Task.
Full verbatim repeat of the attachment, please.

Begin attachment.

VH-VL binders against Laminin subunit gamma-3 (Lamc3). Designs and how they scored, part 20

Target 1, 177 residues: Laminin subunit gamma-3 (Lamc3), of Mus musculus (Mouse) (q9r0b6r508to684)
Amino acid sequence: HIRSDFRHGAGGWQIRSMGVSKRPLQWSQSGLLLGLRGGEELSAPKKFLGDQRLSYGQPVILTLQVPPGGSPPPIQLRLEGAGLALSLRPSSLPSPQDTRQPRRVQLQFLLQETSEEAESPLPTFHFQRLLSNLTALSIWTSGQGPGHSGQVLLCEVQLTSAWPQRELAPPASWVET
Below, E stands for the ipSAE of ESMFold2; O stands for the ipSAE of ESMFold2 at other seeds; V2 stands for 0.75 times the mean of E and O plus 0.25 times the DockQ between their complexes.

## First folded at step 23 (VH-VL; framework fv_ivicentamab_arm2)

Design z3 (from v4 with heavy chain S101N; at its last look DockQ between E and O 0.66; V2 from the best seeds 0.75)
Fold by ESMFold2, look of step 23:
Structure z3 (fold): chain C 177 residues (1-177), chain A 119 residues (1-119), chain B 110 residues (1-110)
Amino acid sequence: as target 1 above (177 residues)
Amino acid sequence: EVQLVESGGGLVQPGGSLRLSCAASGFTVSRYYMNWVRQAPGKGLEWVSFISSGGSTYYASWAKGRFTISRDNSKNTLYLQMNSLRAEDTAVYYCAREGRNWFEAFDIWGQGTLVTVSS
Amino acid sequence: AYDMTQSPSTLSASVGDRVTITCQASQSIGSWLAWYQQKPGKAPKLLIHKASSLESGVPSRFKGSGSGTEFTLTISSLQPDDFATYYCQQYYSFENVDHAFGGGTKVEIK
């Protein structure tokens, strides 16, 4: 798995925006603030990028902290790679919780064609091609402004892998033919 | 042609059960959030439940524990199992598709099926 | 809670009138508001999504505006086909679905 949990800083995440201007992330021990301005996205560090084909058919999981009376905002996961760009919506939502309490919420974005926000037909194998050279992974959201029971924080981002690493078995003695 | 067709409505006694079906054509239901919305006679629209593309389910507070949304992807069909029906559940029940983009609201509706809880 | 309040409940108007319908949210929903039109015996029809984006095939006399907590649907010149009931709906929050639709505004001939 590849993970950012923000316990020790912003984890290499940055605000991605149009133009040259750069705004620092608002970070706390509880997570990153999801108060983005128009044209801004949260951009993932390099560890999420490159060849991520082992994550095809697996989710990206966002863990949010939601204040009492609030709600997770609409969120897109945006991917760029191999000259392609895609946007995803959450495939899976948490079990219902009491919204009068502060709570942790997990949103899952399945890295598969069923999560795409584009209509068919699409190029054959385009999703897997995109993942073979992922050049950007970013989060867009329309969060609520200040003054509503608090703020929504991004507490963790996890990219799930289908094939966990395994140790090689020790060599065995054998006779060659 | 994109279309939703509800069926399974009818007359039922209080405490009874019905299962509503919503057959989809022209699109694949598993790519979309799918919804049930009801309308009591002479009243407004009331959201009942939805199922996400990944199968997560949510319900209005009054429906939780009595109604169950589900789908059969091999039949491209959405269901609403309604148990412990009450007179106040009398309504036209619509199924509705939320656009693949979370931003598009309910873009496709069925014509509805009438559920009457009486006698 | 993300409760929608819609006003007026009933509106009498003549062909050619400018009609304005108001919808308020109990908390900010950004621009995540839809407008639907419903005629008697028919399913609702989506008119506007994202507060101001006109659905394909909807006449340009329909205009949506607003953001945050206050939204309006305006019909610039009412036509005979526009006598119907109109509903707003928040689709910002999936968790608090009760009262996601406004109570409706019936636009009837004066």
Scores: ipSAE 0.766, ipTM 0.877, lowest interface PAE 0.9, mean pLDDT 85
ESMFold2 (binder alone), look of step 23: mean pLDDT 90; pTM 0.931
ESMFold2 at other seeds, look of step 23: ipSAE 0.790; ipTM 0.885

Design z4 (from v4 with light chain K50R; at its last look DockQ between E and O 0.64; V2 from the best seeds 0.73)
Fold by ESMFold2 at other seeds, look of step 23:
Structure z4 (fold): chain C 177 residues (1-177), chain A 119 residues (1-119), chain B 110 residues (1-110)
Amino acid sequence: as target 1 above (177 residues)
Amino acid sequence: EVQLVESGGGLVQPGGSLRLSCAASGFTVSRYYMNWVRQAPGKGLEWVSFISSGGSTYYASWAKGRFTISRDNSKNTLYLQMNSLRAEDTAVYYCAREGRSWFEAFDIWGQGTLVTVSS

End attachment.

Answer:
VH-VL binders against Laminin subunit gamma-3 (Lamc3). Designs and how they scored, part 20

Target 1, 177 residues: Laminin subunit gamma-3 (Lamc3), of Mus musculus (Mouse) (q9r0b6r508to684)
Amino acid sequence: HIRSDFRHGAGGWQIRSMGVSKRPLQWSQSGLLLGLRGGEELSAPKKFLGDQRLSYGQPVILTLQVPPGGSPPPIQLRLEGAGLALSLRPSSLPSPQDTRQPRRVQLQFLLQETSEEAESPLPTFHFQRLLSNLTALSIWTSGQGPGHSGQVLLCEVQLTSAWPQRELAPPASWVET
Below, E stands for the ipSAE of ESMFold2; O stands for the ipSAE of ESMFold2 at other seeds; V2 stands for 0.75 times the mean of E and O plus 0.25 times the DockQ between their complexes.

## First folded at step 23 (VH-VL; framework fv_ivicentamab_arm2)

Design z3 (from v4 with heavy chain S101N; at its last look DockQ between E and O 0.66; V2 from the best seeds 0.75)
Fold by ESMFold2, look of step 23:
Structure z3 (fold): chain C 177 residues (1-177), chain A 119 residues (1-119), chain B 110 residues (1-110)
Amino acid sequence: as target 1 above (177 residues)
Amino acid sequence: EVQLVESGGGLVQPGGSLRLSCAASGFTVSRYYMNWVRQAPGKGLEWVSFISSGGSTYYASWAKGRFTISRDNSKNTLYLQMNSLRAEDTAVYYCAREGRNWFEAFDIWGQGTLVTVSS
Amino acid sequence: AYDMTQSPSTLSASVGDRVTITCQASQSIGSWLAWYQQKPGKAPKLLIHKASSLESGVPSRFKGSGSGTEFTLTISSLQPDDFATYYCQQYYSFENVDHAFGGGTKVEIK
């Protein structure tokens, strides 16, 4: 798995925006603030990028902290790679919780064609091609402004892998033919 | 042609059960959030439940524990199992598709099926 | 809670009138508001999504505006086909679905 949990800083995440201007992330021990301005996205560090084909058919999981009376905002996961760009919506939502309490919420974005926000037909194998050279992974959201029971924080981002690493078995003695 | 067709409505006694079906054509239901919305006679629209593309389910507070949304992807069909029906559940029940983009609201509706809880 | 309040409940108007319908949210929903039109015996029809984006095939006399907590649907010149009931709906929050639709505004001939 590849993970950012923000316990020790912003984890290499940055605000991605149009133009040259750069705004620092608002970070706390509880997570990153999801108060983005128009044209801004949260951009993932390099560890999420490159060849991520082992994550095809697996989710990206966002863990949010939601204040009492609030709600997770609409969120897109945006991917760029191999000259392609895609946007995803959450495939899976948490079990219902009491919204009068502060709570942790997990949103899952399945890295598969069923999560795409584009209509068919699409190029054959385009999703897997995109993942073979992922050049950007970013989060867009329309969060609520200040003054509503608090703020929504991004507490963790996890990219799930289908094939966990395994140790090689020790060599065995054998006779060659 | 994109279309939703509800069926399974009818007359039922209080405490009874019905299962509503919503057959989809022209699109694949598993790519979309799918919804049930009801309308009591002479009243407004009331959201009942939805199922996400990944199968997560949510319900209005009054429906939780009595109604169950589900789908059969091999039949491209959405269901609403309604148990412990009450007179106040009398309504036209619509199924509705939320656009693949979370931003598009309910873009496709069925014509509805009438559920009457009486006698 | 993300409760929608819609006003007026009933509106009498003549062909050619400018009609304005108001919808308020109990908390900010950004621009995540839809407008639907419903005629008697028919399913609702989506008119506007994202507060101001006109659905394909909807006449340009329909205009949506607003953001945050206050939204309006305006019909610039009412036509005979526009006598119907109109509903707003928040689709910002999936968790608090009760009262996601406004109570409706019936636009009837004066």
Scores: ipSAE 0.766, ipTM 0.877, lowest interface PAE 0.9, mean pLDDT 85
ESMFold2 (binder alone), look of step 23: mean pLDDT 90; pTM 0.931
ESMFold2 at other seeds, look of step 23: ipSAE 0.790; ipTM 0.885

Design z4 (from v4 with light chain K50R; at its last look DockQ between E and O 0.64; V2 from the best seeds 0.73)
Fold by ESMFold2 at other seeds, look of step 23:
Structure z4 (fold): chain C 177 residues (1-177), chain A 119 residues (1-119), chain B 110 residues (1-110)
Amino acid sequence: as target 1 above (177 residues)
Amino acid sequence: EVQLVESGGGLVQPGGSLRLSCAASGFTVSRYYMNWVRQAPGKGLEWVSFISSGGSTYYASWAKGRFTISRDNSKNTLYLQMNSLRAEDTAVYYCAREGRSWFEAFDIWGQGTLVTVSS